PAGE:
The Petroleum Products Pricing Regulatory Agency (PPPRA) has said that oil marketing companies are now importing Premium Motor Spirit (PMS), known as petrol and have imported a total of 536,000 metric tonnes of the product into the country.
This statement from PPPRA is not unconnected to the recent price hike of the product from N125 per litre to N143 per litre which oil marketers admitted had marginally reduced their cost of importing and distribution to outlets nationwide.
Industry experts said that what PPPRA did not explained is how the oil marketers have so far sourced their foreign exchange and at what rate to have enabled them resume importation of the products giving that Forex has always been a major challenge to the marketers.
However, industry experts pointed out that this explanation may have to come from the oil marketers who had maintained that importing PMS at the current Forex rate at the parrel market is near impossible.
Meanwhile PPPRA maintained that full deregulation of the downstream oil and gas sector will help force down price of Premium Motor Spirit (PMS) otherwise called petrol.
In a statement signed by its Executive Secretary, Mr Saidu Abdulkadir in Abuja, on Sunday, PPPRA attributed the rise in the pump price of the commodity to cost of petroleum products in the international market and the cost of acquiring foreign exchange (FOREX).
Abdulkadir explained that the newly-adopted market-based pricing system was in view of the need to promote the growth of the Nigerian petroleum industry and the economy in general.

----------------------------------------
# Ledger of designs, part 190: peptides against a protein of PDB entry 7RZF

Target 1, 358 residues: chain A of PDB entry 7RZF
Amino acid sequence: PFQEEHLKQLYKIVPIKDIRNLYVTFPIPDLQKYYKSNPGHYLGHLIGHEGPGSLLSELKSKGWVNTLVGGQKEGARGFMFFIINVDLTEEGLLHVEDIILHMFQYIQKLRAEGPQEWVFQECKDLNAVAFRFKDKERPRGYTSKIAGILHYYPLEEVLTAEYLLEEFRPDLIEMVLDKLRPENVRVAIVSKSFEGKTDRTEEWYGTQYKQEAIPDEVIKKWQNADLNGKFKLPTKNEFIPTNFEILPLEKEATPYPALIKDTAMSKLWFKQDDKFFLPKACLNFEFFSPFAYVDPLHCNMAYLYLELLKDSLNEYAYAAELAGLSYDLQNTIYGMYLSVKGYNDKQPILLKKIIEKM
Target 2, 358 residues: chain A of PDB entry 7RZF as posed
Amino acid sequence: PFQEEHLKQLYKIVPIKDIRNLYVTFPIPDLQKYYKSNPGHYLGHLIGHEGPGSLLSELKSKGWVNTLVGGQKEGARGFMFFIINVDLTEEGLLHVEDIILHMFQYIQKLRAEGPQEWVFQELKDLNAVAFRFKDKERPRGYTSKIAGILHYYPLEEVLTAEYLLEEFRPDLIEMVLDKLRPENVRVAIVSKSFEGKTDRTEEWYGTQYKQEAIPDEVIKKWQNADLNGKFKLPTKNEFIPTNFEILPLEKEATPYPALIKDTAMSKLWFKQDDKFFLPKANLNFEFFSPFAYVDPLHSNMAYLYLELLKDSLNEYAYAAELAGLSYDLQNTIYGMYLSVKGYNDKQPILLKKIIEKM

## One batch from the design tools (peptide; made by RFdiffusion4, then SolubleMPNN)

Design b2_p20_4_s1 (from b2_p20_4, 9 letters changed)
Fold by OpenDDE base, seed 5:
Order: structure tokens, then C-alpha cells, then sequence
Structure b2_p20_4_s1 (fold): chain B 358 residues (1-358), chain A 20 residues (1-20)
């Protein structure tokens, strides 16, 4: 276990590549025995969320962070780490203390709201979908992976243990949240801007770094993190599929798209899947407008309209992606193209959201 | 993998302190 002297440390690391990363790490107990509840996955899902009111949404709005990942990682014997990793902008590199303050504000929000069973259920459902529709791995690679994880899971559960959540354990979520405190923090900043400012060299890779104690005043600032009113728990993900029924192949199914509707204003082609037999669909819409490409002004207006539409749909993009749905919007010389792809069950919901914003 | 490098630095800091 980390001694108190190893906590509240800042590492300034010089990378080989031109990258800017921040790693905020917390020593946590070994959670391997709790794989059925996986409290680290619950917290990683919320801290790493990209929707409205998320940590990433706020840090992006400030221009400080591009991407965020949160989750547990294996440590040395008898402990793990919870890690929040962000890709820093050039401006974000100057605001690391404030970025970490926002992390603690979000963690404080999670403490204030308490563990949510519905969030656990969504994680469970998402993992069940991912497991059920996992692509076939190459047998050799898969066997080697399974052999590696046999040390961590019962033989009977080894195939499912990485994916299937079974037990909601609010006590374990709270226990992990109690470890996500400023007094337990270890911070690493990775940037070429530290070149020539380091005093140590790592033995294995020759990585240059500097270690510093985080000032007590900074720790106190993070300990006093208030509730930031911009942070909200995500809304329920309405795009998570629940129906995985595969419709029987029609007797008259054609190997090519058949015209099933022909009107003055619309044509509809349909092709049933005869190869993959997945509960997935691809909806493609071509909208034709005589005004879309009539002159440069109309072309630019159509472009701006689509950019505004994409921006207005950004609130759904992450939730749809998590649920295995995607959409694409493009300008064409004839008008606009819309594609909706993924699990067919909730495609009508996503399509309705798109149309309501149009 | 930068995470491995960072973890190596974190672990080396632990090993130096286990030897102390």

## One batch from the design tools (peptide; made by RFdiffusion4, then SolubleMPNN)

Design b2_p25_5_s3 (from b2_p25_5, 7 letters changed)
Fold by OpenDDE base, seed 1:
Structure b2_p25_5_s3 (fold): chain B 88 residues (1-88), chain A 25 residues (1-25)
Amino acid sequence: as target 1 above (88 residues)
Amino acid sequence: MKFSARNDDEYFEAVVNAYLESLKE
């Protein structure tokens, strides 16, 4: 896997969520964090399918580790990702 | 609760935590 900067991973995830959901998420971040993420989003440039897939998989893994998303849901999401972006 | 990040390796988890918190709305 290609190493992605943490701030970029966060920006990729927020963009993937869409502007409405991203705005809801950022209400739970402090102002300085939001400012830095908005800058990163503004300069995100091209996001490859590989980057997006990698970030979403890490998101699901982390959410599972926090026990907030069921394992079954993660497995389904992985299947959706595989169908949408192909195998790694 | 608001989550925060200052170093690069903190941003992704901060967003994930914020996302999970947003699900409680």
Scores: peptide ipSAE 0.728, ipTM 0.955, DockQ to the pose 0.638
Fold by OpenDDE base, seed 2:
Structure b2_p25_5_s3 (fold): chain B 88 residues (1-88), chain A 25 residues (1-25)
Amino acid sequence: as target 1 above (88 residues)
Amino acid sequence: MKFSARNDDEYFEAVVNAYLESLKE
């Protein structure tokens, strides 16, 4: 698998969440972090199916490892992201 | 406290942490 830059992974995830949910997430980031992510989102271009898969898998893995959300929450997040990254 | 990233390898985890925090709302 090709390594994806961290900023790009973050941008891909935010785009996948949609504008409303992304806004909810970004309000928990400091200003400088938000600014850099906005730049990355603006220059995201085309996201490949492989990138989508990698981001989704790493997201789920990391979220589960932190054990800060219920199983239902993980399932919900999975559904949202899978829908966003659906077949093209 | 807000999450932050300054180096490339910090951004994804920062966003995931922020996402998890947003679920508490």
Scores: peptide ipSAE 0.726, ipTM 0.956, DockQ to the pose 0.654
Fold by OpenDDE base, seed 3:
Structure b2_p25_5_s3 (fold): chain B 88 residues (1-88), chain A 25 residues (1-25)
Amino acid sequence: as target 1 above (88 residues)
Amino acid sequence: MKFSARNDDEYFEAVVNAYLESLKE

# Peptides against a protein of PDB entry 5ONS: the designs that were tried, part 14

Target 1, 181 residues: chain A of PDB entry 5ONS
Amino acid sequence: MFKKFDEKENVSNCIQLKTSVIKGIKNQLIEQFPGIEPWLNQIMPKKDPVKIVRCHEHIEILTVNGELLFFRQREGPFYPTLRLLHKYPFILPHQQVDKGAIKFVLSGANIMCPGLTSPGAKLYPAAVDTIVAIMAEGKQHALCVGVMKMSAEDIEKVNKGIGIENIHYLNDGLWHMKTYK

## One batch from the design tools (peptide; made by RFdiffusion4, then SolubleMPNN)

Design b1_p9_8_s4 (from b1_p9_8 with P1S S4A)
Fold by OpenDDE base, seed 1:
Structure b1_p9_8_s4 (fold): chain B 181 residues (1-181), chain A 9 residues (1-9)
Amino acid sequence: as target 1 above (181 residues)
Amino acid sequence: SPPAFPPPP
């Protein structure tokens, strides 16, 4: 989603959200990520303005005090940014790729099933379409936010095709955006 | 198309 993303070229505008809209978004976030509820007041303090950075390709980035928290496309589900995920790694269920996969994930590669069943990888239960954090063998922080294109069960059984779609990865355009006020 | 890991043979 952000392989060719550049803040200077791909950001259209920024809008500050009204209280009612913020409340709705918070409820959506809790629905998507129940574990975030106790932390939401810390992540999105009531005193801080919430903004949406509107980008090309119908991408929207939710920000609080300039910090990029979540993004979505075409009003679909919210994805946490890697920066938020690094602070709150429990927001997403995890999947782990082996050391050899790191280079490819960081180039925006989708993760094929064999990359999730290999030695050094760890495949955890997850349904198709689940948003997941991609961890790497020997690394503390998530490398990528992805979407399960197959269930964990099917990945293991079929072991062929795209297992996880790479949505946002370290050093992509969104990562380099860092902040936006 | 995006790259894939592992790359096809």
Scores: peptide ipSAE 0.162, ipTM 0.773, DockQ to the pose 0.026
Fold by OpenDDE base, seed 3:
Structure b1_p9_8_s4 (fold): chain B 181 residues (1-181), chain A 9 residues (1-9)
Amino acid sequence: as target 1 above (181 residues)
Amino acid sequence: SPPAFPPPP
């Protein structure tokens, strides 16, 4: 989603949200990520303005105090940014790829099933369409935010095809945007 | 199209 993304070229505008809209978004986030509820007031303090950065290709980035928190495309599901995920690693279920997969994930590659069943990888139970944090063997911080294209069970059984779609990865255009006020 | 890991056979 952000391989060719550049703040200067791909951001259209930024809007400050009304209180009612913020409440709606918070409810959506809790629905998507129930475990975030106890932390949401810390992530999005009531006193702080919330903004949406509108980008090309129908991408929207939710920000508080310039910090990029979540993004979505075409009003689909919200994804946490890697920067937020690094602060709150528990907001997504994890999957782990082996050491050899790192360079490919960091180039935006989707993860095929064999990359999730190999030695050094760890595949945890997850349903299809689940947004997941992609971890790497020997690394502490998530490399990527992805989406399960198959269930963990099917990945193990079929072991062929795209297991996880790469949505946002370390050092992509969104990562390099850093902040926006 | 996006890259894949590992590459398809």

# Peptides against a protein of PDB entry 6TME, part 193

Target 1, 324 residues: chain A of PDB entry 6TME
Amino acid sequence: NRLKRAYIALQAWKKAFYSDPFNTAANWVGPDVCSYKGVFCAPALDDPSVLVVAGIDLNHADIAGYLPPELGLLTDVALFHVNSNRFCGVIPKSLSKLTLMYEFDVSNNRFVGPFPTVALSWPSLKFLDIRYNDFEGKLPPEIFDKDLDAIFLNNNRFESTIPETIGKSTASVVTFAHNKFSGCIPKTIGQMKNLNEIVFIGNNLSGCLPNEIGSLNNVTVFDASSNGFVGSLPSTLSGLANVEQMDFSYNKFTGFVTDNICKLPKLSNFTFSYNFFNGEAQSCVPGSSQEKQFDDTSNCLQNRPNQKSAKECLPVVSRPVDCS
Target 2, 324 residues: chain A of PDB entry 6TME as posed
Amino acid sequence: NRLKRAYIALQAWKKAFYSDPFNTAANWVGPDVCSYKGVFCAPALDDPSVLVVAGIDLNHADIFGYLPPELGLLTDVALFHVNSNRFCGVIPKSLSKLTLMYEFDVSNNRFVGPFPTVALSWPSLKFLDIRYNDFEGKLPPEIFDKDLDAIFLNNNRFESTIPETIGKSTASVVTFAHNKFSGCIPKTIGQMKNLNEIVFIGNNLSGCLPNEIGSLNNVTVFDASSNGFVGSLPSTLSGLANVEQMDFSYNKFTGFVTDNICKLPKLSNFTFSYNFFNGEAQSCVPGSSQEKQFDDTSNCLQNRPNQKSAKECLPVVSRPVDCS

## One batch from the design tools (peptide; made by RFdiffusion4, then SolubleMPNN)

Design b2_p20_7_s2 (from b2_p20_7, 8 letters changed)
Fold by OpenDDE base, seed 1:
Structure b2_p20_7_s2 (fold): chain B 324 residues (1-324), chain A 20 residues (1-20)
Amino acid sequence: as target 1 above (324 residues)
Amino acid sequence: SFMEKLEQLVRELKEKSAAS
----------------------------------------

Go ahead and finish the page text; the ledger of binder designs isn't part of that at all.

According to him, additional investment in local refining, will engender competition and force down prices of products.
The agency is cognizant of the public outcry trailing the recent surge in petroleum products prices.
“However, this decision is a reflection of the new market-based pricing system, which does not seek to harm consumers but foster growth in the sector and prevent wastages resulting from subsidy.
“The recent upward movement in pump price is becoming a bone of contention because of the fragile state of the economy.
“However, deregulation of the sector is in the country’s best interest because competition has a way of forcing down prices and ensuring that companies place a tight rein on production cost such that wastes that could be passed on to consumers in form of high prices are eliminated.
“The trillions of naira that would have been spent subsidising PMS could be injected into other key sectors such as agriculture, education, health, power and infrastructure.
“There will also be focus on the provision of social safety nets for the poor who bear the brunt of the COVID-19 pandemic,” he said.
Abdulkadir said that under the market-based pricing regime, products prices would be determined by market forces.
He said that this explained the recent downward and upward movements in the guiding pump price band of PMS, which reflected market realities.
The agency had announced the July pump price of petrol to be between N140.80 and N143.80. (source: Financial Energy Review). NNL.